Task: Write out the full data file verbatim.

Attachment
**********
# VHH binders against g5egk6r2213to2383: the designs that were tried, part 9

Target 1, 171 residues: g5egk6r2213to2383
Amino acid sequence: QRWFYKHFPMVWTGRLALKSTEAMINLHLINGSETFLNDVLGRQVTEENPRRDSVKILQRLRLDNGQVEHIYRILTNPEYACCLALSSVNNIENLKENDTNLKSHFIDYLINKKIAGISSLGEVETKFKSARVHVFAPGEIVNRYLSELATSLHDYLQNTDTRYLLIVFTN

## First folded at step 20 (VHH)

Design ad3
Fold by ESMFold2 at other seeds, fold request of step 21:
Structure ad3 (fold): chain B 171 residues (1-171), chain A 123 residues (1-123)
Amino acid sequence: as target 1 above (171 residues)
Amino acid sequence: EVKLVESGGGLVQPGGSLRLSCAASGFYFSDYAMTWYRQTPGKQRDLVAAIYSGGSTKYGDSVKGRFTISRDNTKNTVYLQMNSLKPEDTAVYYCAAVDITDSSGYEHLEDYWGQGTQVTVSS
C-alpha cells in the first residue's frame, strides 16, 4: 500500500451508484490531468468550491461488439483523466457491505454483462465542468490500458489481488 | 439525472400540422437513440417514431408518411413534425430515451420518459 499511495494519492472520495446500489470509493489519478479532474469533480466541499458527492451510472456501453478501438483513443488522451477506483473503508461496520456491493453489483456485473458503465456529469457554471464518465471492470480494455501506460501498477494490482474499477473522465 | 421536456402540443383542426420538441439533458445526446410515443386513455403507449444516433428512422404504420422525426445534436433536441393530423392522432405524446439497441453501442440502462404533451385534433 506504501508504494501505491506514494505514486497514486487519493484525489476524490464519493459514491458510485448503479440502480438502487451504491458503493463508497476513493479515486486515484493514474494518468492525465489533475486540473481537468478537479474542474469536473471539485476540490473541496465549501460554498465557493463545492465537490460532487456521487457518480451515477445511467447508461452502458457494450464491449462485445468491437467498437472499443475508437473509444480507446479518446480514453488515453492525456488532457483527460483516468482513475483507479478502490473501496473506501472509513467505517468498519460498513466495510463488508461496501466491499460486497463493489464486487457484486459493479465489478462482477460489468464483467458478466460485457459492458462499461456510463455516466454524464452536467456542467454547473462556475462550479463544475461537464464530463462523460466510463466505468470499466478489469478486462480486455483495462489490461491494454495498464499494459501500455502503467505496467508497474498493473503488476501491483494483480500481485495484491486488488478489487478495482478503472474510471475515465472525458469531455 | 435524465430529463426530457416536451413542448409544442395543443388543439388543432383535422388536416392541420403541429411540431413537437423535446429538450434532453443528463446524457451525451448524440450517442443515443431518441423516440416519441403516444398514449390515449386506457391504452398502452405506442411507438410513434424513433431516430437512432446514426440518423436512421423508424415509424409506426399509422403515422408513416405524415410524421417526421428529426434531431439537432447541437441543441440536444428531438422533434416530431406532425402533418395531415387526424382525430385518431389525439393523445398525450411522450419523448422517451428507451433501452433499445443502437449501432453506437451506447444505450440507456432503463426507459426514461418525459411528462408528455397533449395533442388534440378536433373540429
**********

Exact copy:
# VHH binders against g5egk6r2213to2383: the designs that were tried, part 9

Target 1, 171 residues: g5egk6r2213to2383
Amino acid sequence: QRWFYKHFPMVWTGRLALKSTEAMINLHLINGSETFLNDVLGRQVTEENPRRDSVKILQRLRLDNGQVEHIYRILTNPEYACCLALSSVNNIENLKENDTNLKSHFIDYLINKKIAGISSLGEVETKFKSARVHVFAPGEIVNRYLSELATSLHDYLQNTDTRYLLIVFTN

## First folded at step 20 (VHH)

Design ad3
Fold by ESMFold2 at other seeds, fold request of step 21:
Structure ad3 (fold): chain B 171 residues (1-171), chain A 123 residues (1-123)
Amino acid sequence: as target 1 above (171 residues)
Amino acid sequence: EVKLVESGGGLVQPGGSLRLSCAASGFYFSDYAMTWYRQTPGKQRDLVAAIYSGGSTKYGDSVKGRFTISRDNTKNTVYLQMNSLKPEDTAVYYCAAVDITDSSGYEHLEDYWGQGTQVTVSS
C-alpha cells in the first residue's frame, strides 16, 4: 500500500451508484490531468468550491461488439483523466457491505454483462465542468490500458489481488 | 439525472400540422437513440417514431408518411413534425430515451420518459 499511495494519492472520495446500489470509493489519478479532474469533480466541499458527492451510472456501453478501438483513443488522451477506483473503508461496520456491493453489483456485473458503465456529469457554471464518465471492470480494455501506460501498477494490482474499477473522465 | 421536456402540443383542426420538441439533458445526446410515443386513455403507449444516433428512422404504420422525426445534436433536441393530423392522432405524446439497441453501442440502462404533451385534433 506504501508504494501505491506514494505514486497514486487519493484525489476524490464519493459514491458510485448503479440502480438502487451504491458503493463508497476513493479515486486515484493514474494518468492525465489533475486540473481537468478537479474542474469536473471539485476540490473541496465549501460554498465557493463545492465537490460532487456521487457518480451515477445511467447508461452502458457494450464491449462485445468491437467498437472499443475508437473509444480507446479518446480514453488515453492525456488532457483527460483516468482513475483507479478502490473501496473506501472509513467505517468498519460498513466495510463488508461496501466491499460486497463493489464486487457484486459493479465489478462482477460489468464483467458478466460485457459492458462499461456510463455516466454524464452536467456542467454547473462556475462550479463544475461537464464530463462523460466510463466505468470499466478489469478486462480486455483495462489490461491494454495498464499494459501500455502503467505496467508497474498493473503488476501491483494483480500481485495484491486488488478489487478495482478503472474510471475515465472525458469531455 | 435524465430529463426530457416536451413542448409544442395543443388543439388543432383535422388536416392541420403541429411540431413537437423535446429538450434532453443528463446524457451525451448524440450517442443515443431518441423516440416519441403516444398514449390515449386506457391504452398502452405506442411507438410513434424513433431516430437512432446514426440518423436512421423508424415509424409506426399509422403515422408513416405524415410524421417526421428529426434531431439537432447541437441543441440536444428531438422533434416530431406532425402533418395531415387526424382525430385518431389525439393523445398525450411522450419523448422517451428507451433501452433499445443502437449501432453506437451506447444505450440507456432503463426507459426514461418525459411528462408528455397533449395533442388534440378536433373540429